BREAKING: Little Sisters of the Poor get their day in Penn. court Appeals court swats down Attorney General Shapiro’s attempt to keep nuns out of case deciding their rights
Ryan Colby 202-349-7219 email@example.com
WASHINGTON, D.C. – The Little Sisters of the Poor have won the right to defend themselves against a new lawsuit by Pennsylvania Attorney General Josh Shapiro. The lawsuit, which would take away the nuns’ religious exemption from a Health and Human Services (HHS) rule, would mean they once again face the dilemma of providing services like the week-after pill in their health plan against their faith or pay millions in government fines. The Little Sisters asked a lower court to let them defend themselves against the lawsuit, but in December the court kept them out of the case after objections from AG Shapiro. Today, an appeals court overruled that decision and said the Little Sisters should be allowed to defend their rights.
“Women like the Little Sisters of the Poor do not need bureaucrats trying to push them around. The appeals court got it right—the Little Sisters should be allowed their day in court to argue for their rights. It is shameful that Josh Shapiro tried to deprive the Sisters of their right to defend themselves,” said Lori Windham, senior counsel at Becket, which represents the Little Sisters of the Poor.
In early October, HHS issued a new rule that protects religious non-profits like the Little Sisters of the Poor from providing services like the week-after pill in their healthcare plans in violation of their faith. This meant their four-year legal ordeal was close to an end. But shortly after, the state of Pennsylvania sued to take away the Little Sisters’ religious exemption. Represented by Becket, the Little Sisters went back to court to ensure that they can continue their vital ministry of caring for the elderly poor without violating their faith.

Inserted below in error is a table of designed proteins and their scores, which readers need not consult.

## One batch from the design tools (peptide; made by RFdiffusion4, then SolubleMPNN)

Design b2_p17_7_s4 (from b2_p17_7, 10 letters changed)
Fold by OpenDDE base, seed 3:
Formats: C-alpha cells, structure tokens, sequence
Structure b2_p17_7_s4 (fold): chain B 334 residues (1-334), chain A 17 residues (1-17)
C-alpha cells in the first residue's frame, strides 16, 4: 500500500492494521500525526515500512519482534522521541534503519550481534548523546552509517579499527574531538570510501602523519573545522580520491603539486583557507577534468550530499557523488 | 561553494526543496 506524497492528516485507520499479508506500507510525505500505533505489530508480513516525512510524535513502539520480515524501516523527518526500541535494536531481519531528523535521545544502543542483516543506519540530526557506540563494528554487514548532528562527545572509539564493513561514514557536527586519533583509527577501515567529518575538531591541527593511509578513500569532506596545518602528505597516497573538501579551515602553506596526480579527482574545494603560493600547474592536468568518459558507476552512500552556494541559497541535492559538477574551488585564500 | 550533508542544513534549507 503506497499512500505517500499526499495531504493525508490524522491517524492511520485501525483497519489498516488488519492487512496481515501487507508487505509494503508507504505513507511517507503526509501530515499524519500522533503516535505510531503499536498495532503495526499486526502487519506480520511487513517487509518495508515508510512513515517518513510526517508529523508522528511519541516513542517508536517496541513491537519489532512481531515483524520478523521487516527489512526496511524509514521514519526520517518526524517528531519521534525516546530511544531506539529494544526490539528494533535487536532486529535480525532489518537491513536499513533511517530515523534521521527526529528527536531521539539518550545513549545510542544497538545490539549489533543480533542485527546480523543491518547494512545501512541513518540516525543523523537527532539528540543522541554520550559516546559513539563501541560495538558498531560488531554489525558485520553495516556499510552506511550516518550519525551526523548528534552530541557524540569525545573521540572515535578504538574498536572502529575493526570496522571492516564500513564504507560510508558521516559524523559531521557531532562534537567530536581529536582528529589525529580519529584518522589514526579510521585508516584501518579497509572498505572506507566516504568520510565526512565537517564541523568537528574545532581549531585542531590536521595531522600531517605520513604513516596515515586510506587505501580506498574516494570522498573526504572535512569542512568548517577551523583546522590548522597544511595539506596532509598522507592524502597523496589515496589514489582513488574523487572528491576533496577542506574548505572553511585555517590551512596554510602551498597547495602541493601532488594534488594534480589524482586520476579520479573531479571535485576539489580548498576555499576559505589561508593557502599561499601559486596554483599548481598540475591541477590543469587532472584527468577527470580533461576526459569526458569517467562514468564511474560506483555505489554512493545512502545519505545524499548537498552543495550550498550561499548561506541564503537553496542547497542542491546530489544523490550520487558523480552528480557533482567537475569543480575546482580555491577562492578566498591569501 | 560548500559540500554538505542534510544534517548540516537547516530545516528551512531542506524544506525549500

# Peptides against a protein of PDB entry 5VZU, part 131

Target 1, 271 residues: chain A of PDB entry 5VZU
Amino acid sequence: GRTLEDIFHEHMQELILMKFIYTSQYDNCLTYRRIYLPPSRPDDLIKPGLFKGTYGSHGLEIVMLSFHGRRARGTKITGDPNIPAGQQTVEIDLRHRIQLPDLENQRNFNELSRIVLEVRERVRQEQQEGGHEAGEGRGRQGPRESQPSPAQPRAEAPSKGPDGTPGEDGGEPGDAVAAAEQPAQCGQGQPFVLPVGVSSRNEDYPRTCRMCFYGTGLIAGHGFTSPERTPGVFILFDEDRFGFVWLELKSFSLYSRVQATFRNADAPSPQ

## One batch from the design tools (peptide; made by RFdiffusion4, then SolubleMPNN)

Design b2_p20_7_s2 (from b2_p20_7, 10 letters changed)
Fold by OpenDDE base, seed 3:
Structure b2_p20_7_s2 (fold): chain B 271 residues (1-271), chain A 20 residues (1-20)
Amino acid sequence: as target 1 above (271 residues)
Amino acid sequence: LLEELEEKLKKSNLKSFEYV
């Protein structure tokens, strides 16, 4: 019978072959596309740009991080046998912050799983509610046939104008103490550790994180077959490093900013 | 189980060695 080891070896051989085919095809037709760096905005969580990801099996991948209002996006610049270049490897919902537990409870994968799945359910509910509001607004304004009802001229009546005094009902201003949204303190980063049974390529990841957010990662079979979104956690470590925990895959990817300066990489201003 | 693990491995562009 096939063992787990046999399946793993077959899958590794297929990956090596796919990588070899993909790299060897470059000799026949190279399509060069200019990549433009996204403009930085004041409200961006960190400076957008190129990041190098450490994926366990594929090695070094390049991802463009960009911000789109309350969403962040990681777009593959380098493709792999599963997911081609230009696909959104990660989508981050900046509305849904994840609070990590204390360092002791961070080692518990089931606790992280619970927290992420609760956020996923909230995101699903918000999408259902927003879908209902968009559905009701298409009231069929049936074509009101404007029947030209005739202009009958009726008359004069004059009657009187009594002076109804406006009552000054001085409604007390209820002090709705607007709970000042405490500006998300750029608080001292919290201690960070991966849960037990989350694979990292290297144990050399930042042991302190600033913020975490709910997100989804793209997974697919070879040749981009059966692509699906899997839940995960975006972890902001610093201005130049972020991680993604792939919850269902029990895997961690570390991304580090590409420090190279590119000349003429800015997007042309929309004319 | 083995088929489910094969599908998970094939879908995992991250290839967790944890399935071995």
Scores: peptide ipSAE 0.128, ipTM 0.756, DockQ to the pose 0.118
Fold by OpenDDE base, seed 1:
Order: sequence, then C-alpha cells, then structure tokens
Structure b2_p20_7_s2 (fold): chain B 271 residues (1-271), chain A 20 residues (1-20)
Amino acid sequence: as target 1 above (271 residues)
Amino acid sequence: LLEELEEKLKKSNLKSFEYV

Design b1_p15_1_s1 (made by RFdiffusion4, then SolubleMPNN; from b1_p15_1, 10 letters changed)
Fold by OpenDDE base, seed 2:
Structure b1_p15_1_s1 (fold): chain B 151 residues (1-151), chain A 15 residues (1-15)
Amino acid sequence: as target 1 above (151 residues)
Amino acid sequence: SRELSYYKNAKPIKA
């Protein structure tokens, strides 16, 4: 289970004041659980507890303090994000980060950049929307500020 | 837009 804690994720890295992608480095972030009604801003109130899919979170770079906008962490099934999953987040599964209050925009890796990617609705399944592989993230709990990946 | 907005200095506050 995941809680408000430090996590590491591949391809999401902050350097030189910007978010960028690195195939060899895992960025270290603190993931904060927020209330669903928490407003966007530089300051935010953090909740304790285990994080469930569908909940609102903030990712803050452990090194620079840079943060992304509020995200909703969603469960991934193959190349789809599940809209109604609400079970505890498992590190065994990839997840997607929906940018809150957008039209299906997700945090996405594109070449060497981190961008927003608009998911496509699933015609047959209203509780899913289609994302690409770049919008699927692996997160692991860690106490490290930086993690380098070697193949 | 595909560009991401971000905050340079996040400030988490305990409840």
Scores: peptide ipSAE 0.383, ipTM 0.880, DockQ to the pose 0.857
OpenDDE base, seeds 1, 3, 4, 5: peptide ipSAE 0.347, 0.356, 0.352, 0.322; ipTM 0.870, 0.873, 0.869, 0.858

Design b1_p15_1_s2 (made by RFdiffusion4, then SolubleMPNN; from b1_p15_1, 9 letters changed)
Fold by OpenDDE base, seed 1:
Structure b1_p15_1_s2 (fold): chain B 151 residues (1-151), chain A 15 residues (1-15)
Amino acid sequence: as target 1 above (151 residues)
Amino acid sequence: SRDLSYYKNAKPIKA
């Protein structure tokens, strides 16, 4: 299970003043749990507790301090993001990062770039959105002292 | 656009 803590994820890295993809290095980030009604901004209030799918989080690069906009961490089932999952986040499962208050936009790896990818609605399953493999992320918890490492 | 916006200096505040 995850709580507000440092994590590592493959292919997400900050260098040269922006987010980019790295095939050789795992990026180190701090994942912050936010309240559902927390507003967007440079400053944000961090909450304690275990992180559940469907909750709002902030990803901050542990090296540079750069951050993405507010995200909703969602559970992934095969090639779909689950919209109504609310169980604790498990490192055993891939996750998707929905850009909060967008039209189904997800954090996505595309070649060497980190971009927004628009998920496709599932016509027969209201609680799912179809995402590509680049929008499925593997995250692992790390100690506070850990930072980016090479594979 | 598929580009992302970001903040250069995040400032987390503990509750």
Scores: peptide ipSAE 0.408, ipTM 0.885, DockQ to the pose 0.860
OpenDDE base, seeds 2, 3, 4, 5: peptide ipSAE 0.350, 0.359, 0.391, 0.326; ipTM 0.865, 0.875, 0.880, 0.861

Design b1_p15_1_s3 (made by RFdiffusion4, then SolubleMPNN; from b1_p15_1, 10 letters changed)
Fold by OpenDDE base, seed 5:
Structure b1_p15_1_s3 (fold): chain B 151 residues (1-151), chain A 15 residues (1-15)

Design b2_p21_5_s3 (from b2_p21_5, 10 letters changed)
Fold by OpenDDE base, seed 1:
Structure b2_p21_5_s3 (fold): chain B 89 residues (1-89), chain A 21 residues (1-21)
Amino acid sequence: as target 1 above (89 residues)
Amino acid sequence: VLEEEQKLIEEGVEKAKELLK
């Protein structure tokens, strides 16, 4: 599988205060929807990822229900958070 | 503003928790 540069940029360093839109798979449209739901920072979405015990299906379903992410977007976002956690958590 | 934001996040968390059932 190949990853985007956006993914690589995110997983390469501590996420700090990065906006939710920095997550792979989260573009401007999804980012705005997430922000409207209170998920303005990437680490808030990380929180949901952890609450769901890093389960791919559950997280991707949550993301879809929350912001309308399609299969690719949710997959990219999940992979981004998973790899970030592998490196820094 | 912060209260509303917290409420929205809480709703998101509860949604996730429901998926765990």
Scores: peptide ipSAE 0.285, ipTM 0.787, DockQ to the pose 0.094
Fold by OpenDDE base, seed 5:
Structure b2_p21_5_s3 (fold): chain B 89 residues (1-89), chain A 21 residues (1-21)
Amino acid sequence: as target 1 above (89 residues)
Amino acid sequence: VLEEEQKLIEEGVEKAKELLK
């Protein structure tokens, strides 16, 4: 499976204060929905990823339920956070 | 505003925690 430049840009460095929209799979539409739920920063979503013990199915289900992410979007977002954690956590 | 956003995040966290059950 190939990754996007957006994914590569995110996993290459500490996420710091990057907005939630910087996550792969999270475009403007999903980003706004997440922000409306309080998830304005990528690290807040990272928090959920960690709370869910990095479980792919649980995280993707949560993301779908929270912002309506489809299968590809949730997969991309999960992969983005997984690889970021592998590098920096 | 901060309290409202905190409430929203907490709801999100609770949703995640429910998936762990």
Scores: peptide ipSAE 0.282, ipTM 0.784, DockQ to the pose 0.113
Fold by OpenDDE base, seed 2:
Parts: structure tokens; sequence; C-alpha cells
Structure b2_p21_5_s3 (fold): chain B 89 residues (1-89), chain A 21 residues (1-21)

“We pray that soon this trying time will be over; that the court will rule as the Supreme Court ruled in 2016 that the government doesn’t need us to provide these services to women. As Little Sisters of the Poor, all we want is to follow our calling of serving the elderly poor,” said Mother Loraine Marie Maguire of the Little Sisters of the Poor (watch her full statement from the court here.)
The Little Sisters have long argued that it was unfair to exempt big businesses—such as Exxon, Chevron and Pepsi—and even government-run health care plans, but threaten the Little Sisters with millions of dollars in fines. Pennsylvania’s lawsuit seeks to impose those fines on religious charities, even though the state never challenged the Obama administration’s exemptions for big businesses.
For more information or to arrange an interview with a Becket attorney, contact Melinda Skea at firstname.lastname@example.org or 202-349-7224. Interviews can be arranged in English, Chinese, French, German, Portuguese, Russian, and Spanish.
Becket is a non-profit, public-interest law firm dedicated to protecting the free expression of all religious traditions and has a 100% win-rate before the United States Supreme Court. For over 20 years, it has successfully defended clients of all faiths, including Buddhists, Christians, Jews, Hindus, Muslims, Native Americans, Sikhs, and Zoroastrians (read more here).